Lake Chad (in French: Lac Tchad) is a large, shallow lake in Africa. It is economically very important, providing water to more than 20 million people living in the four countries which surround it — Chad, Cameroon, Niger and Nigeria. It is located mainly in the far west of Chad, bordering on northeastern Nigeria. The Chari River is its largest source of water, providing over 90% of Lake Chad's water. The lake possesses many small islands and mudbanks, and its shorelines are largely composed of marshes. Because it is very shallow — only 10.5 metres (34 ft) at its deepest — its area is particularly sensitive to small changes in average depth, and it consequently also shows seasonal fluctuations in size. Lake Chad has no apparent outlet, but its waters percolate into the Soro and Bodélé depressions.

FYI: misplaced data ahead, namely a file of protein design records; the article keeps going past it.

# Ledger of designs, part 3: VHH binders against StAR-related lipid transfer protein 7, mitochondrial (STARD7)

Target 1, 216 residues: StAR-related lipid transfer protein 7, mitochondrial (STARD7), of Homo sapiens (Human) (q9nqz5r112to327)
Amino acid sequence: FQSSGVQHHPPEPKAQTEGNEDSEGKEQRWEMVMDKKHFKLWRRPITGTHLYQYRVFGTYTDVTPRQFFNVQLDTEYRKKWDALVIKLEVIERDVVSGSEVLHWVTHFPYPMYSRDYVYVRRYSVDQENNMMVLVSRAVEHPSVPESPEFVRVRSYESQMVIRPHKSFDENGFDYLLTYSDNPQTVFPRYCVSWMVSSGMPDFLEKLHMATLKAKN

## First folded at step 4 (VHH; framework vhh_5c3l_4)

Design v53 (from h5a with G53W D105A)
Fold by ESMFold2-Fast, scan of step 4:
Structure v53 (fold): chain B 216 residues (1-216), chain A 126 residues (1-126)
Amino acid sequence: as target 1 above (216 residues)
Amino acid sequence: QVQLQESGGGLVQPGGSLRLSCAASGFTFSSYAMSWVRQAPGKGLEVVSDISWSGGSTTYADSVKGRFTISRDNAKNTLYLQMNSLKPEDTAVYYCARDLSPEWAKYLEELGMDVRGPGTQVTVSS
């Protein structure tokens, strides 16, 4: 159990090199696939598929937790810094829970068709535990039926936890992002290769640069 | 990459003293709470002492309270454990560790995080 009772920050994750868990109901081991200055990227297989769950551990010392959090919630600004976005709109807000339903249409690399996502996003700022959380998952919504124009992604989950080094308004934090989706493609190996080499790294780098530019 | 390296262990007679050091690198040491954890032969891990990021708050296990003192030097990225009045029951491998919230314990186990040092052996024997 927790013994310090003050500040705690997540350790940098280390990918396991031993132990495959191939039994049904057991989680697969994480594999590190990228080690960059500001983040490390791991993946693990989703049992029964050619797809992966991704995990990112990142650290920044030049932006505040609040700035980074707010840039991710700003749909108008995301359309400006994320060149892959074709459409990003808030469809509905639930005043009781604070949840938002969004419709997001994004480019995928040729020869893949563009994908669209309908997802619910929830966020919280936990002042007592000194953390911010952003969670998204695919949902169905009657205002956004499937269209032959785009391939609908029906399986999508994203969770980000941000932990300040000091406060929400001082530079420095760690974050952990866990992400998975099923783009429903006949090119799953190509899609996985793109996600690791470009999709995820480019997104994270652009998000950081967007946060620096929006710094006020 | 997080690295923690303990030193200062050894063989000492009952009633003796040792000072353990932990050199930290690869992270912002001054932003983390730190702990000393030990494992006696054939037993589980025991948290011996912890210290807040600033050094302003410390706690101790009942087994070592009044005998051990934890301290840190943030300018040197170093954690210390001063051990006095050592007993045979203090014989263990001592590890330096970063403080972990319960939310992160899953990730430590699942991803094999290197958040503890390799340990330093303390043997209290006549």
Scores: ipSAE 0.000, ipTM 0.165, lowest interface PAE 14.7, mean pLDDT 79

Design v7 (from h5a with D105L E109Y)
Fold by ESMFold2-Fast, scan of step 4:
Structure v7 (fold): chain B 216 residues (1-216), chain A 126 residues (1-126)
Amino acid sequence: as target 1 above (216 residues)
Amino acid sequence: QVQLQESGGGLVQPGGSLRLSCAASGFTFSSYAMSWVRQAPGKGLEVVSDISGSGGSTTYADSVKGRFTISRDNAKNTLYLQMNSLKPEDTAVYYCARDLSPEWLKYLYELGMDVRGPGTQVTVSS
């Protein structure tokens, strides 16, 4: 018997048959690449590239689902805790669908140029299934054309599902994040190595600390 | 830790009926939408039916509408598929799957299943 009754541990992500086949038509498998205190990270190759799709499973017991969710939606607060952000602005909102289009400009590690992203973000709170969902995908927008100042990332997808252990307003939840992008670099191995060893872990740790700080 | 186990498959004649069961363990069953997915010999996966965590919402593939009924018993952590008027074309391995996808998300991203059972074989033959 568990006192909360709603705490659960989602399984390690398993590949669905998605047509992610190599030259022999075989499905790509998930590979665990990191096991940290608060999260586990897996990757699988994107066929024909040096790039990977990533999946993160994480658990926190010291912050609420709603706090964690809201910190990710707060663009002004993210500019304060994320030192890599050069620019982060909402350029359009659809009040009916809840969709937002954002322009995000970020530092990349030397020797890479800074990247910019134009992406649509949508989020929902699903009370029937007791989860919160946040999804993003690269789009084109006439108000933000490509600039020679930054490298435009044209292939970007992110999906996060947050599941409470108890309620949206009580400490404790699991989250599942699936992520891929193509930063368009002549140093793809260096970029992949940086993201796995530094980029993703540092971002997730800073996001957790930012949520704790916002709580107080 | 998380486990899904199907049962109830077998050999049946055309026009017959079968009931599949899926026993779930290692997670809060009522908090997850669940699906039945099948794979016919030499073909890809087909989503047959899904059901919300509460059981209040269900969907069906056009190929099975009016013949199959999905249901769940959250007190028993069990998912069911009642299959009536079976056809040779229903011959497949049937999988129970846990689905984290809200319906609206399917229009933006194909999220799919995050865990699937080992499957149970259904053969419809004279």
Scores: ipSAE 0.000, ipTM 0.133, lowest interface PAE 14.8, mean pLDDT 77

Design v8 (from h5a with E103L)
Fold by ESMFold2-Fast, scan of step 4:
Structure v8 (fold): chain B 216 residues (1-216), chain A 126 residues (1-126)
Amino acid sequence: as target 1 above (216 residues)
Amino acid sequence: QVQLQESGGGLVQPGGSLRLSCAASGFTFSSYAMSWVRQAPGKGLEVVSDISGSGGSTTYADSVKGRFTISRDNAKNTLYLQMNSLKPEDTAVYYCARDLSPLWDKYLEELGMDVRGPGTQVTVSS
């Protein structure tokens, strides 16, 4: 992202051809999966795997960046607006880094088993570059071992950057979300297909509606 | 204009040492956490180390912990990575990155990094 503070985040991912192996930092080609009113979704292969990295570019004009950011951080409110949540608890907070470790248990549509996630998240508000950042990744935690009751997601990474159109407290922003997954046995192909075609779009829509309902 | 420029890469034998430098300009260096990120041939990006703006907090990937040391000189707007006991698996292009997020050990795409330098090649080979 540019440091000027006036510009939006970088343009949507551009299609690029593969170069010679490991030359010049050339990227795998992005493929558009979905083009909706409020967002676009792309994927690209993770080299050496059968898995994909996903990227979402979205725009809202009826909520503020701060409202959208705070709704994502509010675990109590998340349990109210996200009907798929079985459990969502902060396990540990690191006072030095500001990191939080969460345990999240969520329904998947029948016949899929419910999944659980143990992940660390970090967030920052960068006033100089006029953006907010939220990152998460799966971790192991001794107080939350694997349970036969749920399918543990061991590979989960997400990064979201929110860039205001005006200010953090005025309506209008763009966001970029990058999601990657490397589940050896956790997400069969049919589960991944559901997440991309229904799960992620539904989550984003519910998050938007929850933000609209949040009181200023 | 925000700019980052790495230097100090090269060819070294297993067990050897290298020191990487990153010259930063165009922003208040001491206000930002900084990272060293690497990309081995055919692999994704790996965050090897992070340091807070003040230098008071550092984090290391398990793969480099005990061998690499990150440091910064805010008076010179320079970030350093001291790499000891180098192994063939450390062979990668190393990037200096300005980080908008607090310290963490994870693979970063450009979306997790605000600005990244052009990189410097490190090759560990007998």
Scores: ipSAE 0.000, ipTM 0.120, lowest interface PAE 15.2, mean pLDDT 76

Lake Chad gave its name to the country of Chad. The name Chad is a local word meaning "large expanse of water," in others words simply "lake."
According to fossil evidence, Lake Chad has probably dried out half a dozen times in the past 1,000 years. Scientists attribute the latest shrinkage to droughts and increased irrigation.
NASA NEWS Release No: 01-17
NASA/Goddard Space Flight Center--EOS Project Science Office